It is the time of year which brings the fall Revels Share Day, so both Violet and Millie needed a nice looking outfit with white on top, black on bottom. Violet has outgrown the white shirt I made for her last year for the Revels show, but with the cuffs folded back one extra time it fit great on Millie. Violet had some black pants, but Millie didn't really have anything to wear on the bottom. So I began working on a white shirt for Violet and a black skirt for Millie on the Sunday before the show.
Luckily we had a holiday last week from our usual Sunday afternoon Chinese school, so I could tinker on the sewing most of the day. I took the girls' measurements and drafted up some patterns from my go to book, Metric Pattern Drafting for Children's Wear. Didn't have time to do muslins unfortunately, and the finished items reflect that, but it came out ok.
The Wheeler & Wilson D-9 was used for most of the work, with buttonholes done on the excellent Greist mechanical buttonholer on my kids' handcranked Singer 99. I used all #50 Tire Silk thread, except the buttonholes on the white shirt since I couldn't rouse myself to wind a new bobbin for the 99 late Sunday night.
First I dug out a two meter piece of some medium weight black 100% wool flannel I bought years ago from Fabric.com and gave it a pre-wash in cold water with woolite (machine washed on a wool friendly cycle, mostly machine dried on delicate). The fabric came out a little more frazzled than when it went in, but there is no way I'm going to bother making clothes that need to be dry cleaned, especially for kids.
For the design, I started by making up the basic skirt sloper, which has no darts for young kids since they don't have much in the way of hips or bum to fit. I slashed and spread this to give it some flare, and planned on also putting in two big inverted pleats at the front and the back. Since I was on a short deadline, I wanted this skirt to be just about as simple as you can possibly imagine. So I cut it in two pieces, a back section and a front section. Each had about 150mm extra fabric along the centerline, to later fold into the inverted pleats.
In a previous wool skirt with inverted pleats, I found that while having the pattern seams on the inside fold of the pleats helps keep the pleats in place, it really creates some issues with hemming and also gives me many more meters of raw edge to finish. Having the pleat entirely inside a pattern piece makes the hemming go easier and presents no extra raw edge. Probably edge stitching along the inside folds would replicate what you get from putting pattern seams there.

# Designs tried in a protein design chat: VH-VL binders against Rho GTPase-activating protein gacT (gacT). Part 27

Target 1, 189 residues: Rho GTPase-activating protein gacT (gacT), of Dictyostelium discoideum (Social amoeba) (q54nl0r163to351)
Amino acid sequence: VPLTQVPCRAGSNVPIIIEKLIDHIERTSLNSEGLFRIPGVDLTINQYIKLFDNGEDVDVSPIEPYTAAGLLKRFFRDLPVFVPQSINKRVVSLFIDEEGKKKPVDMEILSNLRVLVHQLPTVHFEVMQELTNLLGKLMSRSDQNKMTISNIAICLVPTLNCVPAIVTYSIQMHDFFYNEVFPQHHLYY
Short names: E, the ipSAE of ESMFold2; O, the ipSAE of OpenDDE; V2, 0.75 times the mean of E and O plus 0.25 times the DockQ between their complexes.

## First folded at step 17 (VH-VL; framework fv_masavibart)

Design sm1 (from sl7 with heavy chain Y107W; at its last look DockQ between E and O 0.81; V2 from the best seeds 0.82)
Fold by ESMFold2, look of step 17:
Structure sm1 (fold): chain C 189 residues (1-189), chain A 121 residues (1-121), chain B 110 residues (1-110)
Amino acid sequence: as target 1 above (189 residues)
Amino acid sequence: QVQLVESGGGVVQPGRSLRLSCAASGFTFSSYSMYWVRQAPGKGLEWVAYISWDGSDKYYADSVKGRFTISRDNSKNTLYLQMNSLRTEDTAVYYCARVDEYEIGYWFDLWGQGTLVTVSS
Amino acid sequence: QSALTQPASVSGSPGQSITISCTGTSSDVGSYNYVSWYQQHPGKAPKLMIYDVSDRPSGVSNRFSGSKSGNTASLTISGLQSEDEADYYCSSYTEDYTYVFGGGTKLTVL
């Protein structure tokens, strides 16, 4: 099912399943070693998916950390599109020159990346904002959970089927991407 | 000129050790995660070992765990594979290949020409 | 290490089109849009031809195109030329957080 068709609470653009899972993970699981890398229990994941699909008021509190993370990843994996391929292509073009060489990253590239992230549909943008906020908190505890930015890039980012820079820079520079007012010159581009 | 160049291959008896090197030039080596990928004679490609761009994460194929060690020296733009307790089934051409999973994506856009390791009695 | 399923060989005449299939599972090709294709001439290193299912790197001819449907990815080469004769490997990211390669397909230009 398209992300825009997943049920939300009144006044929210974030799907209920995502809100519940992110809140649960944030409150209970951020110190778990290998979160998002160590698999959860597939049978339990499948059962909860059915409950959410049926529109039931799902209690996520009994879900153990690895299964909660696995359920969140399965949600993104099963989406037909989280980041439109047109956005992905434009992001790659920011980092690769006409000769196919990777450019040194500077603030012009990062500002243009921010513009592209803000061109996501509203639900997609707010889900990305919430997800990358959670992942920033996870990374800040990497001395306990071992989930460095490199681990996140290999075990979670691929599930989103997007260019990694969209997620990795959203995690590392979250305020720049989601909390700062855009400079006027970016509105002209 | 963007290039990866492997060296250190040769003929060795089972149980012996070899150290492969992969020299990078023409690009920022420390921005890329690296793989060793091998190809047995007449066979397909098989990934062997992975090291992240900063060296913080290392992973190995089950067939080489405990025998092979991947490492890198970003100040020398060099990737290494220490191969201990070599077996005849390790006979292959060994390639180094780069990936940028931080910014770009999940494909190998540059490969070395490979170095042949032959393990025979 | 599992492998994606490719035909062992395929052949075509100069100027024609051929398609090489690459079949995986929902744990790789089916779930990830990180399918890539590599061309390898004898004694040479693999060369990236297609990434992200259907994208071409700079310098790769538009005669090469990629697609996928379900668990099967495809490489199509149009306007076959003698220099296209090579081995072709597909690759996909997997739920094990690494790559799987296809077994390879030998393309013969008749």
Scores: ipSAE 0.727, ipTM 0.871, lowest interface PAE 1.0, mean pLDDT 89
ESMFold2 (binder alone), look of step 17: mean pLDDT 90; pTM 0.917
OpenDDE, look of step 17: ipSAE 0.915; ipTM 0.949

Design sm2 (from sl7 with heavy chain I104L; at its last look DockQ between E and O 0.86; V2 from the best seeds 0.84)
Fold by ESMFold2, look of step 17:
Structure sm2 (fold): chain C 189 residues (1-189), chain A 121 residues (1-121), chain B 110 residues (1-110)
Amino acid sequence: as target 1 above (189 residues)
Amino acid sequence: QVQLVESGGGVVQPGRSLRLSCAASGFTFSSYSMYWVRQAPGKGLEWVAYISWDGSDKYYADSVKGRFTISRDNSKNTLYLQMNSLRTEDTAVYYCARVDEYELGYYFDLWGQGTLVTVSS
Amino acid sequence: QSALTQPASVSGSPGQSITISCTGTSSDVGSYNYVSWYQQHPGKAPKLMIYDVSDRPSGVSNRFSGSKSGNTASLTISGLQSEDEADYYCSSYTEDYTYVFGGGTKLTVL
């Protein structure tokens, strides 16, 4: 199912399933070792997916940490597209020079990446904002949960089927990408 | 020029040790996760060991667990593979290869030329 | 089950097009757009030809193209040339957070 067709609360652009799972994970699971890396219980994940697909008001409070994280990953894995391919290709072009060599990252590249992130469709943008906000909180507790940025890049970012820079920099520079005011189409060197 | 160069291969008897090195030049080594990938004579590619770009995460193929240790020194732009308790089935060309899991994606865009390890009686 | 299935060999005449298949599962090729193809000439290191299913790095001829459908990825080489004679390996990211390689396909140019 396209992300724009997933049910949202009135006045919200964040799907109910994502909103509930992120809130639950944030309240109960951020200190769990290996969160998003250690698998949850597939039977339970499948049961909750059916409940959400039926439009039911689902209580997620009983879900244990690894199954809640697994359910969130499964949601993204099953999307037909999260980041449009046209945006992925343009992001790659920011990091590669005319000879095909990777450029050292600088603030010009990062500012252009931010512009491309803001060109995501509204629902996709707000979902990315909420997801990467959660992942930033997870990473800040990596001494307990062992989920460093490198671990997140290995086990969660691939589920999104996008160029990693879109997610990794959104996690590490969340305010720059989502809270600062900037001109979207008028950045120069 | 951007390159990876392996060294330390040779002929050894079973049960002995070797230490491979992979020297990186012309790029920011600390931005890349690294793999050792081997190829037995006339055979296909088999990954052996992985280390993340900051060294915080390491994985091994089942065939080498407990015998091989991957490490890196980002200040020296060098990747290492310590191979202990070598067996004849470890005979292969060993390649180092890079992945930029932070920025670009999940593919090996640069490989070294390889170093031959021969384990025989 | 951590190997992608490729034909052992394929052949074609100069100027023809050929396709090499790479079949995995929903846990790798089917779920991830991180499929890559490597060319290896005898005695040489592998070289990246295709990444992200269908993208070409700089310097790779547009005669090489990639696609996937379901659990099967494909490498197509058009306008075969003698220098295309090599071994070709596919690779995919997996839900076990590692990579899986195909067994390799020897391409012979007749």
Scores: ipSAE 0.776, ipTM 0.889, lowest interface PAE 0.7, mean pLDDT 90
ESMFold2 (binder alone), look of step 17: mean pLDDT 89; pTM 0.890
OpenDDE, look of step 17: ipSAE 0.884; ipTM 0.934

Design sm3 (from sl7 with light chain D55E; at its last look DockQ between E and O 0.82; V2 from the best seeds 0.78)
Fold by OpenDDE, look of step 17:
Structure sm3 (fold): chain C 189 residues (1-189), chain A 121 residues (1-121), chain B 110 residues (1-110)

For the closure I just used a little longer seam allowance on one of the side seams and created a sort of fly detail by lapping the pieces together; pretty much just like a regular stitched seam (though not all the way up) with both allowances pressed towards the front. This was set up so that three buttons would later be able to close the 'fly'.
Despite wanting to keep things ultra simple, I didn't want the wool to feel scratchy at the waist for the user, so I made up a short facing from 19mm black 100% silk charmeuse.
Ah, 100% wool is such a pleasure to work with from a pressing point of view. I bound the side seam edges with Hug Snug tape and basted shut the inverted pleats before joining the side seams. The bottom edge of the silk facing was also wrapped with hug snug, then joined to the waistband. After understitching the seam allowance at the waist to the facing so the silk would roll inwards, the facing was turned, pressed, and stitched down to the outer wool layer. Of course it would have been more elegant to hand fell it, but I went for the time saving route of just stitching it into submission. The wool does have the advantage that stitches tend to sink in and be camouflaged after pressing. Some lapping at the side closure fly detail insured all the relevant edges were finished.
The side fly was reinforced on both halves with a strip of black grosgrain ribbon. The lapped side area buttons are from my bag of ~10mm shiny four hole aluminum buttons I picked from the bin of assorted buttons at Sew Low.
I'm sure its not for everyone, but I sometimes go in for contrasting seam binding, as long as it is normally invisible from the outside. I think of it as a neat secret trim which only is apparent to the user or on close inspection.
After marking the hem while Millie tried it on, I trimmed the bottom and bound the raw edge in hug snug. Then I pressed it up on the inside to the marks. Despite having quite a bit of flare, it wasn't hard to shrink the folded up hem with the steam iron to make it lie flat. Once again I blasted in a bunch of topstiching by machine rather than taking the time to hand blindstitch when securing the hem. I know, it is borderline barbaric, but I was pressed for time.